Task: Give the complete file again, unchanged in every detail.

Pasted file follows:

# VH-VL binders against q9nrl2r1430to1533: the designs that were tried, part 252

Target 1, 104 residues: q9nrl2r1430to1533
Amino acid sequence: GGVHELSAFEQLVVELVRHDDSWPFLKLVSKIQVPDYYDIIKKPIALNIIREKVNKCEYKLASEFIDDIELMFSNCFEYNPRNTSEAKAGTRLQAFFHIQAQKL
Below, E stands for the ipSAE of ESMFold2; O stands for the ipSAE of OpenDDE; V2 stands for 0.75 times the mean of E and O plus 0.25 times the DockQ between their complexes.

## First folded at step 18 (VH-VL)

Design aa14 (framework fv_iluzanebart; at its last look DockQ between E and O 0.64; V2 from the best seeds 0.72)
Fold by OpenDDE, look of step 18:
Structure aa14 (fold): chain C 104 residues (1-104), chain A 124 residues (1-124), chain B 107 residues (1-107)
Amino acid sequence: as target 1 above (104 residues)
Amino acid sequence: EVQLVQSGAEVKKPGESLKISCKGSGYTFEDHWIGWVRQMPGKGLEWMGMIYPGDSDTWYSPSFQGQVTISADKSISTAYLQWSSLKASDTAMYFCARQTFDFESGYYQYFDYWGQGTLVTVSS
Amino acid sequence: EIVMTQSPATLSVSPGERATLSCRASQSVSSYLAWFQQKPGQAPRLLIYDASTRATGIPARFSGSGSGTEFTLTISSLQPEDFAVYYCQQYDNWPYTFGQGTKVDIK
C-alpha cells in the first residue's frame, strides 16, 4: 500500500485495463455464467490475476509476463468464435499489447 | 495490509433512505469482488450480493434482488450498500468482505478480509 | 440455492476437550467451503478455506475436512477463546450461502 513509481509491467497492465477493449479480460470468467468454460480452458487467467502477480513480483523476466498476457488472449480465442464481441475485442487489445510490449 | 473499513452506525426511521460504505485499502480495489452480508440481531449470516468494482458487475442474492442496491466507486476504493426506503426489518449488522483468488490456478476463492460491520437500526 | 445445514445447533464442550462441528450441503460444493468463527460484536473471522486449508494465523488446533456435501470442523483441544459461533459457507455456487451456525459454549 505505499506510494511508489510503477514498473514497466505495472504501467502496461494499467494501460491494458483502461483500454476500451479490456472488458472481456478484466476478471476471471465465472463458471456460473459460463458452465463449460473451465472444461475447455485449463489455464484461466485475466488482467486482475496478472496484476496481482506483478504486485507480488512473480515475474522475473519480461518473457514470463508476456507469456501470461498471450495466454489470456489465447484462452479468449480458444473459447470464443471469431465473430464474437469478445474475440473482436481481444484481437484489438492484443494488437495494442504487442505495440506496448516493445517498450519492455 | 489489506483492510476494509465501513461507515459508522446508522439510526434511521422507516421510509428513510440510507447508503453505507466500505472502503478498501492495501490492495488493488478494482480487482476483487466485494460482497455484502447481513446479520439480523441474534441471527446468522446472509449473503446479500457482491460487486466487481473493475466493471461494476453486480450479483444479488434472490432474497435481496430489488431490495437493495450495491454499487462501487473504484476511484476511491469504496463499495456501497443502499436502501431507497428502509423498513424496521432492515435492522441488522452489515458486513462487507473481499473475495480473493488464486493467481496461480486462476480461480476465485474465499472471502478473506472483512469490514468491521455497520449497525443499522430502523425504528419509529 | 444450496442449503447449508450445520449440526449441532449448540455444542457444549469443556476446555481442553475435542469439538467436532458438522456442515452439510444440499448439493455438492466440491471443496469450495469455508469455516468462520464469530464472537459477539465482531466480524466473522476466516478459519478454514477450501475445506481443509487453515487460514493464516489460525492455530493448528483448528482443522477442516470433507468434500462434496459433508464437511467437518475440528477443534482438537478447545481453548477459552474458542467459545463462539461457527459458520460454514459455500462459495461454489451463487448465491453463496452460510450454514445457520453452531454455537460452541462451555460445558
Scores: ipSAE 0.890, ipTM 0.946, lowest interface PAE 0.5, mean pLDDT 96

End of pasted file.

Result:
# VH-VL binders against q9nrl2r1430to1533: the designs that were tried, part 252

Target 1, 104 residues: q9nrl2r1430to1533
Amino acid sequence: GGVHELSAFEQLVVELVRHDDSWPFLKLVSKIQVPDYYDIIKKPIALNIIREKVNKCEYKLASEFIDDIELMFSNCFEYNPRNTSEAKAGTRLQAFFHIQAQKL
Below, E stands for the ipSAE of ESMFold2; O stands for the ipSAE of OpenDDE; V2 stands for 0.75 times the mean of E and O plus 0.25 times the DockQ between their complexes.

## First folded at step 18 (VH-VL)

Design aa14 (framework fv_iluzanebart; at its last look DockQ between E and O 0.64; V2 from the best seeds 0.72)
Fold by OpenDDE, look of step 18:
Structure aa14 (fold): chain C 104 residues (1-104), chain A 124 residues (1-124), chain B 107 residues (1-107)
Amino acid sequence: as target 1 above (104 residues)
Amino acid sequence: EVQLVQSGAEVKKPGESLKISCKGSGYTFEDHWIGWVRQMPGKGLEWMGMIYPGDSDTWYSPSFQGQVTISADKSISTAYLQWSSLKASDTAMYFCARQTFDFESGYYQYFDYWGQGTLVTVSS
Amino acid sequence: EIVMTQSPATLSVSPGERATLSCRASQSVSSYLAWFQQKPGQAPRLLIYDASTRATGIPARFSGSGSGTEFTLTISSLQPEDFAVYYCQQYDNWPYTFGQGTKVDIK
C-alpha cells in the first residue's frame, strides 16, 4: 500500500485495463455464467490475476509476463468464435499489447 | 495490509433512505469482488450480493434482488450498500468482505478480509 | 440455492476437550467451503478455506475436512477463546450461502 513509481509491467497492465477493449479480460470468467468454460480452458487467467502477480513480483523476466498476457488472449480465442464481441475485442487489445510490449 | 473499513452506525426511521460504505485499502480495489452480508440481531449470516468494482458487475442474492442496491466507486476504493426506503426489518449488522483468488490456478476463492460491520437500526 | 445445514445447533464442550462441528450441503460444493468463527460484536473471522486449508494465523488446533456435501470442523483441544459461533459457507455456487451456525459454549 505505499506510494511508489510503477514498473514497466505495472504501467502496461494499467494501460491494458483502461483500454476500451479490456472488458472481456478484466476478471476471471465465472463458471456460473459460463458452465463449460473451465472444461475447455485449463489455464484461466485475466488482467486482475496478472496484476496481482506483478504486485507480488512473480515475474522475473519480461518473457514470463508476456507469456501470461498471450495466454489470456489465447484462452479468449480458444473459447470464443471469431465473430464474437469478445474475440473482436481481444484481437484489438492484443494488437495494442504487442505495440506496448516493445517498450519492455 | 489489506483492510476494509465501513461507515459508522446508522439510526434511521422507516421510509428513510440510507447508503453505507466500505472502503478498501492495501490492495488493488478494482480487482476483487466485494460482497455484502447481513446479520439480523441474534441471527446468522446472509449473503446479500457482491460487486466487481473493475466493471461494476453486480450479483444479488434472490432474497435481496430489488431490495437493495450495491454499487462501487473504484476511484476511491469504496463499495456501497443502499436502501431507497428502509423498513424496521432492515435492522441488522452489515458486513462487507473481499473475495480473493488464486493467481496461480486462476480461480476465485474465499472471502478473506472483512469490514468491521455497520449497525443499522430502523425504528419509529 | 444450496442449503447449508450445520449440526449441532449448540455444542457444549469443556476446555481442553475435542469439538467436532458438522456442515452439510444440499448439493455438492466440491471443496469450495469455508469455516468462520464469530464472537459477539465482531466480524466473522476466516478459519478454514477450501475445506481443509487453515487460514493464516489460525492455530493448528483448528482443522477442516470433507468434500462434496459433508464437511467437518475440528477443534482438537478447545481453548477459552474458542467459545463462539461457527459458520460454514459455500462459495461454489451463487448465491453463496452460510450454514445457520453452531454455537460452541462451555460445558
Scores: ipSAE 0.890, ipTM 0.946, lowest interface PAE 0.5, mean pLDDT 96